COVID-19: Seafarers' difficult journeys
At a time when a lot of people are required to stay home to help efforts to limit COVID-19 infections, several groups of workers have no opportunity to stop.
COVID-19: Seafarers’ difficult journeys
At a time when a lot of people are required to stay home to help efforts to limit COVID-19 infections, several groups of workers have no opportunity to stop. Among them are seafarers, playing a pivotal role in ensuring our continuous access to goods from around the world. Their work, while it never really ceased, is experiencing several disruptions. Countries have been imposing travel bans and border closures, making crew changes difficult if not impossible.
Trade unions around the world and on different levels – from national to global – have been working on building solutions to this situation and finding ways to allow seafarers safe working conditions and the possibility to return home as planned. In the meantime, however, many seafarers continue to live on work on board, unable to reach home after months of work.
Today we share with you a story of Dutch captain Kees Wiersum, who presents some of the effects of this situation.
I’ve been working at sea for 43 years, and I’m used to everything this work throws my way. Despite all my experience, this current situation is unprecedented, and I believe more needs to be done to help out seafarers that are stranded around the world.
On my ship at the moment, it is Filipino sailors who suffer the most. They were supposed to stop their work after ten months on board, but for now, they remain with us, with no clear end in sight. This situation is extremely difficult for people – uncertainty about the future and about when you will see your family next. Even though the shipping company is trying to get them home, nothing has worked so far.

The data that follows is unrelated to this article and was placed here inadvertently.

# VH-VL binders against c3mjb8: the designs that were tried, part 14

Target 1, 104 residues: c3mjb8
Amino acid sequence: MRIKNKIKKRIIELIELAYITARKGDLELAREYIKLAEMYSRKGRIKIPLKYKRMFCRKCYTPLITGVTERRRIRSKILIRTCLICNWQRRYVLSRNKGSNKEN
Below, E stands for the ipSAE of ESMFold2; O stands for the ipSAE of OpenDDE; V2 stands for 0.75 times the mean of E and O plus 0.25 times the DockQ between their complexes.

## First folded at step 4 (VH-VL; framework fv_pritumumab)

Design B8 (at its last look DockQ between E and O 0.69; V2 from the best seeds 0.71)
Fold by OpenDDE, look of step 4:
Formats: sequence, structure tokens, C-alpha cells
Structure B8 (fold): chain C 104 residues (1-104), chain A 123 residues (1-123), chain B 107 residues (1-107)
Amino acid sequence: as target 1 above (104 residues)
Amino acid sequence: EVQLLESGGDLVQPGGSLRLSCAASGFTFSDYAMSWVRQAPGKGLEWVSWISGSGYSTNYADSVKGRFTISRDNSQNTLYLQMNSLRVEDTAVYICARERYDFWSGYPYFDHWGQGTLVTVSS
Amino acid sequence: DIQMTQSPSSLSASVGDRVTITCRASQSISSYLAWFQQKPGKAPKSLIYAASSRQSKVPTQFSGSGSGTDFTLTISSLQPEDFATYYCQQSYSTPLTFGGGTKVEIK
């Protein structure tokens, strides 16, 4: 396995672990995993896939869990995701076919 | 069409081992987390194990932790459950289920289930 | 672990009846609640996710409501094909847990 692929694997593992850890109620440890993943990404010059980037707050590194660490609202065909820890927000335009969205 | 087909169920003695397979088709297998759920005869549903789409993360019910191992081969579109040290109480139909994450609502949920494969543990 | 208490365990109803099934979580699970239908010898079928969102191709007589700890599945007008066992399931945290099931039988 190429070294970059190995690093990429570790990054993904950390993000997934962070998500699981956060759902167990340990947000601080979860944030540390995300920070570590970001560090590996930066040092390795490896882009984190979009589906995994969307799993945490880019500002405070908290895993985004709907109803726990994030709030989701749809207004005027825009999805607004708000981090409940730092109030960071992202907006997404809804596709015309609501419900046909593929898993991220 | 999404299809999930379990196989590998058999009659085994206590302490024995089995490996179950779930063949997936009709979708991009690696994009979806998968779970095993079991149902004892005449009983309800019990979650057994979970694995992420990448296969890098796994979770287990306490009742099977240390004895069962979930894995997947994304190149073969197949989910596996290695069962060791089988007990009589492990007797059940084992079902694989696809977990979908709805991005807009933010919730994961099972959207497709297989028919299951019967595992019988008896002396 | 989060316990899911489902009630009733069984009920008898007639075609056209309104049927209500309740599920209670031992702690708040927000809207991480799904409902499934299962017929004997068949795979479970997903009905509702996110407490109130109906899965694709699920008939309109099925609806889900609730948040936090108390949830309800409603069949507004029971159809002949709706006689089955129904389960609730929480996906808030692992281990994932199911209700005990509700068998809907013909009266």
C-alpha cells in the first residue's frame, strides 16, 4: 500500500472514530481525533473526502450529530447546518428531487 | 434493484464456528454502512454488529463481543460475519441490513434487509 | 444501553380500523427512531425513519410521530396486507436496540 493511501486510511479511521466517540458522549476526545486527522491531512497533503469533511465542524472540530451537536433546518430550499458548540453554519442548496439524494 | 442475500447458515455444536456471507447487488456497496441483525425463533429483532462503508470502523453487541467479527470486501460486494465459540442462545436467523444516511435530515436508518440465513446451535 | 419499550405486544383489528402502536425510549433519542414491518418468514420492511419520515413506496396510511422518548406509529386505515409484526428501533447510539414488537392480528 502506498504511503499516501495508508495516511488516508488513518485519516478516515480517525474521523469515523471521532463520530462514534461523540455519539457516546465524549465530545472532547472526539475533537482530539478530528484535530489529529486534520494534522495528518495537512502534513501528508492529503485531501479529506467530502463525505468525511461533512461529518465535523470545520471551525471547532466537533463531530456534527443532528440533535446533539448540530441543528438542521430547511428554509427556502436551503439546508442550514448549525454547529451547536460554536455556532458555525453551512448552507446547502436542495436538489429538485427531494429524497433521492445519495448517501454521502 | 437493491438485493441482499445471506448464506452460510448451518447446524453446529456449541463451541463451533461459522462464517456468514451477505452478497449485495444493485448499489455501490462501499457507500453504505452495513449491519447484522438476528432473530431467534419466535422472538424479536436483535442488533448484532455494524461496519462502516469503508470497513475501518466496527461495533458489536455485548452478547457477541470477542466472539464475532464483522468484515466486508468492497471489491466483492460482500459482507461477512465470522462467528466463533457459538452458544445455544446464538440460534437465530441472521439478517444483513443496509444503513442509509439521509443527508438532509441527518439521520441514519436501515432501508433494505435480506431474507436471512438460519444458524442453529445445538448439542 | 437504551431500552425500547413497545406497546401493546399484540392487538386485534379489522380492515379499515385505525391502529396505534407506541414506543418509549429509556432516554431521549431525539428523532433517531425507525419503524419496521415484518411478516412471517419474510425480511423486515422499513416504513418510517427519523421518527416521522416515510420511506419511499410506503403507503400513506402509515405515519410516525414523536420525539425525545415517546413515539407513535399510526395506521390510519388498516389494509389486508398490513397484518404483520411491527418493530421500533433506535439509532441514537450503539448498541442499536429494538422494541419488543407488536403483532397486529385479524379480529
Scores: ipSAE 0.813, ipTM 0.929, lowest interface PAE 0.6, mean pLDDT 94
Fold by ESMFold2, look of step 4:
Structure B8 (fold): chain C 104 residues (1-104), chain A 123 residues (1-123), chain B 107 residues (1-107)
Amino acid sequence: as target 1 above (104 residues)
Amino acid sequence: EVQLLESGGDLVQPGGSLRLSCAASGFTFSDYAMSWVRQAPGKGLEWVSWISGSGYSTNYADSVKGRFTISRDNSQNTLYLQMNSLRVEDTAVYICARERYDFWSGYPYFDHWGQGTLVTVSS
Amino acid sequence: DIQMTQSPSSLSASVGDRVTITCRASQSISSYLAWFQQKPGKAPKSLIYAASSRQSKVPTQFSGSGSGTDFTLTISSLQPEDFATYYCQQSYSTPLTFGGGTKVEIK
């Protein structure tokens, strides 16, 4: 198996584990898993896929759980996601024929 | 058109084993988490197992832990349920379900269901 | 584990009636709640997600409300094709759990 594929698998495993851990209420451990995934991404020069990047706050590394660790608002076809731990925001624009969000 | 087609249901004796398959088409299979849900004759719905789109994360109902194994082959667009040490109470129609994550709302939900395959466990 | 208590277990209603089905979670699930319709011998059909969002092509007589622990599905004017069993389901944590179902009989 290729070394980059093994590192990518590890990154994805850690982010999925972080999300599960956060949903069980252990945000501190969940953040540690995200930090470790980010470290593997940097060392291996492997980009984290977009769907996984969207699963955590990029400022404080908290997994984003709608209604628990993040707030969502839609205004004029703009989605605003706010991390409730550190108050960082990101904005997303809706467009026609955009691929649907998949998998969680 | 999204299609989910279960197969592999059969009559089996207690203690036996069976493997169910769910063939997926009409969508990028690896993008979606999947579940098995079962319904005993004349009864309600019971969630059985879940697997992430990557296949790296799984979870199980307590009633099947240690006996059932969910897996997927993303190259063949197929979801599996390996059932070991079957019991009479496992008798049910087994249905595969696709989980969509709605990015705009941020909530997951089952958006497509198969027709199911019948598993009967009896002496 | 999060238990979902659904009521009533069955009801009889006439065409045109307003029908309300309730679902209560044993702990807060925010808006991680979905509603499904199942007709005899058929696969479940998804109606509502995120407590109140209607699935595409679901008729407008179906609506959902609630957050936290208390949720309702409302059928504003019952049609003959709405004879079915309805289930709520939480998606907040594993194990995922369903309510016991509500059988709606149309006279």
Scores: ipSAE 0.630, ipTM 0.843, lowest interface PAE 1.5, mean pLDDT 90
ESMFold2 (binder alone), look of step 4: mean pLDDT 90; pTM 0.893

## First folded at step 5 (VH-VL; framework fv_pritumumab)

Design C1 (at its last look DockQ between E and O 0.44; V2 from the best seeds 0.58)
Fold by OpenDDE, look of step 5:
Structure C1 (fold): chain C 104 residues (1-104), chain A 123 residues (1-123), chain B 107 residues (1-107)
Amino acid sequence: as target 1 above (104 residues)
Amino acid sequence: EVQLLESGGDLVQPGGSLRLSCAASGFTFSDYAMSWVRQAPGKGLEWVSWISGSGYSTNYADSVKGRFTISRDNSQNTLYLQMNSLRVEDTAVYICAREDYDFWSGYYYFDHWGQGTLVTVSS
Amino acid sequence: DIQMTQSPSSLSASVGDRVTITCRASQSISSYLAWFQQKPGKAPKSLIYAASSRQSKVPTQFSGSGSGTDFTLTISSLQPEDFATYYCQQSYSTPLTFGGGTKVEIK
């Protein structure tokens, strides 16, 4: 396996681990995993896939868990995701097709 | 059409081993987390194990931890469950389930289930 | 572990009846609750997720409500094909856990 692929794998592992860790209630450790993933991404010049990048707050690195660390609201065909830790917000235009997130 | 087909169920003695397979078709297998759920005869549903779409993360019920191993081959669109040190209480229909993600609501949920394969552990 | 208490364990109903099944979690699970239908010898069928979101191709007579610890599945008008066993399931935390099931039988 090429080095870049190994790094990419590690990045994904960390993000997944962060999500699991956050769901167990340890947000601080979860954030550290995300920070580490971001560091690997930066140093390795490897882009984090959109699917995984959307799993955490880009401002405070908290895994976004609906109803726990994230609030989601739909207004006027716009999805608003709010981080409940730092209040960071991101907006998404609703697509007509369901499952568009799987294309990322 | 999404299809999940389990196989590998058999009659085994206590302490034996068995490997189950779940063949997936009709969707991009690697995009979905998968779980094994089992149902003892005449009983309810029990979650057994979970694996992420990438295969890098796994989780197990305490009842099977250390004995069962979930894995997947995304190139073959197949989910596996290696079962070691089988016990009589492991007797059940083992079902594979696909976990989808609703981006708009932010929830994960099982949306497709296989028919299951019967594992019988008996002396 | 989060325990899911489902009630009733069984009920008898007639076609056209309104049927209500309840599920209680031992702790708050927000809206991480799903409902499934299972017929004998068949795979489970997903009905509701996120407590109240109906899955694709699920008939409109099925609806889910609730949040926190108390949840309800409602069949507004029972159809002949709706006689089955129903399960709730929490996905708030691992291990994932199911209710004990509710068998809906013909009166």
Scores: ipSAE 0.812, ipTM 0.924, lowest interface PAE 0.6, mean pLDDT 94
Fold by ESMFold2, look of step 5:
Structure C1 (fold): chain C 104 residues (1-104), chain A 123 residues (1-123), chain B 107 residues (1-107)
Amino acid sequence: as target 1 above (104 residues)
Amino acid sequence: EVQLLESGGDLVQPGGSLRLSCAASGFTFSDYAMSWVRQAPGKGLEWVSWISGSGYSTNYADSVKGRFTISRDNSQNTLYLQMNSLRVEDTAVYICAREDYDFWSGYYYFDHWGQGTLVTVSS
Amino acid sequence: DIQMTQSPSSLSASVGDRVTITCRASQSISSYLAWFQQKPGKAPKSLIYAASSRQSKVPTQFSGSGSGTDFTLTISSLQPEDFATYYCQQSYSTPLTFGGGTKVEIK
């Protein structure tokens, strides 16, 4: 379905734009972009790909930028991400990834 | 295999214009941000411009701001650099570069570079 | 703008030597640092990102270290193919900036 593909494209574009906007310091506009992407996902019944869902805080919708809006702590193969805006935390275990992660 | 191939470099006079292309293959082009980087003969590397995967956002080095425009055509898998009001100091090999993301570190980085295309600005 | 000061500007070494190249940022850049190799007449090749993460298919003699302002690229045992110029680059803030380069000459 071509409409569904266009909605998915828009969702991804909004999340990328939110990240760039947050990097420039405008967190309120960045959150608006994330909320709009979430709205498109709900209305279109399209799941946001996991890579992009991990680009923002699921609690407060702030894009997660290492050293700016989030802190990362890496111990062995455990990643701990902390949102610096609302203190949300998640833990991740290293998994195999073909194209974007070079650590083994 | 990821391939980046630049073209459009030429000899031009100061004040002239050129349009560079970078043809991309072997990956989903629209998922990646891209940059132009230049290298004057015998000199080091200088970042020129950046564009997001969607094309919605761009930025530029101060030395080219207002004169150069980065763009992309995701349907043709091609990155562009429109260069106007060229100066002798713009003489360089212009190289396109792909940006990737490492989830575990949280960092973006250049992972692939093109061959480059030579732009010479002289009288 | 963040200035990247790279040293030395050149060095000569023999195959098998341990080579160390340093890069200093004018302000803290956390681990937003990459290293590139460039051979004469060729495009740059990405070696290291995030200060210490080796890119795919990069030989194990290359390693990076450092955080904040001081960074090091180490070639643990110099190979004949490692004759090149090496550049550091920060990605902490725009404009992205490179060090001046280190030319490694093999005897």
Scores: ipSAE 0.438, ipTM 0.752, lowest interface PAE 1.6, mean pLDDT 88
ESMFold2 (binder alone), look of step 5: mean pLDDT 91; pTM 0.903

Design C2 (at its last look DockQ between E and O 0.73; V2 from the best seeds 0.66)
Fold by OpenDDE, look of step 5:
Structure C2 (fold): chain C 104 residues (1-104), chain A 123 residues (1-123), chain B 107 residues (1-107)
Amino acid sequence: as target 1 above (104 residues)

The uncertainty is what makes life on board difficult for the crew at the moment. As frustrations and fatigue grow, the risk of accidents increases. Seafarers have to deal with being away from home for an undetermined amount of time, while at the same time coping with a changeable work situation. At the moment, some countries don’t even let us enter their ports, and others want us to anchor for two weeks. Our next destination is Madagascar, and we have no idea what awaits us there.
If you understand Dutch, you can read more about his story in this interview: https://bit.ly/2Vo1sQB
Are you a transport worker impacted by the COVID-19 pandemic? If you have a story to share, please contact:
Zala Turšič, European Transport Workers’ Federation
+32 478 79 41 12
Begüm Boynukalin, European Transport Workers’ Federation
+32 478 79 40 53
SOURCE : European Transport Workers’ Federation